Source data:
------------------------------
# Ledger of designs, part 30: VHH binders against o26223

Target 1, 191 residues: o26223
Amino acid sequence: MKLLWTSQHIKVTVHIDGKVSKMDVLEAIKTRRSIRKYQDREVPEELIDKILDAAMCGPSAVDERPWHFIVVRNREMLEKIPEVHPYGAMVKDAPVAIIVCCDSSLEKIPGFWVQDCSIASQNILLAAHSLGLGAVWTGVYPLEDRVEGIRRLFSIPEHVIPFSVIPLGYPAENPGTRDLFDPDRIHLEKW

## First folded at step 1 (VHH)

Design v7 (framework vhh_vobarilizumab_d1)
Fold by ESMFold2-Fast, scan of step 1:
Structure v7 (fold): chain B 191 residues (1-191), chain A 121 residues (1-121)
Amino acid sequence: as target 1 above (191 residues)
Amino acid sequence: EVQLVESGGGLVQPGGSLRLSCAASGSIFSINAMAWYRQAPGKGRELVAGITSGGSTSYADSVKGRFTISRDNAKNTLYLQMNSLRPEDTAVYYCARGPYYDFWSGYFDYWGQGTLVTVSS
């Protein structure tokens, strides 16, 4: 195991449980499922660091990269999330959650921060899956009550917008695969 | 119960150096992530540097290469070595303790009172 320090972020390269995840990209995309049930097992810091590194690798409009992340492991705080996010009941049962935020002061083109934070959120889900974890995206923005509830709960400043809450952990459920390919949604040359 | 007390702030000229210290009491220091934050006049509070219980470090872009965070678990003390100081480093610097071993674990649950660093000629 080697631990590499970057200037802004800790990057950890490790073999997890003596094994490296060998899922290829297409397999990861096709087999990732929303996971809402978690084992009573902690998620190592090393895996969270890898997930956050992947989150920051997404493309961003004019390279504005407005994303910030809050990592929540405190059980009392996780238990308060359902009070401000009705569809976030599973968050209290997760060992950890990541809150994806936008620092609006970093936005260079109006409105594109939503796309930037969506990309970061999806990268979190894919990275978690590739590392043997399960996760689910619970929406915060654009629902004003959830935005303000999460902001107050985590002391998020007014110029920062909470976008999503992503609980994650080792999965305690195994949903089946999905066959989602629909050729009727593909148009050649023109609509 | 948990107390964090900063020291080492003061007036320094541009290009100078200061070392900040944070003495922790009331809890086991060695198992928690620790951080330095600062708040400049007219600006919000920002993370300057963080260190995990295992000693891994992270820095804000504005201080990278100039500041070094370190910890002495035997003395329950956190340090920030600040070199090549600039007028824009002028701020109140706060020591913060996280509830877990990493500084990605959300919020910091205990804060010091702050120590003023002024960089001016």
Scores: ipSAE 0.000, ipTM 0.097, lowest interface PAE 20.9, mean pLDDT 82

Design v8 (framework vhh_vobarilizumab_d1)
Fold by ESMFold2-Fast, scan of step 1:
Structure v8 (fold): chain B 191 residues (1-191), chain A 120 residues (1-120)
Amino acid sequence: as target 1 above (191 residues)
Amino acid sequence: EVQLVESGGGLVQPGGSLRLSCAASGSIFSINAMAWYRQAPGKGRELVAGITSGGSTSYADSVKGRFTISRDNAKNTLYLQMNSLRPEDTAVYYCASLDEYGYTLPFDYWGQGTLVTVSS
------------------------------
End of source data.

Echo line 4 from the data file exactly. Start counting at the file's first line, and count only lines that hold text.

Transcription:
## First folded at step 1 (VHH)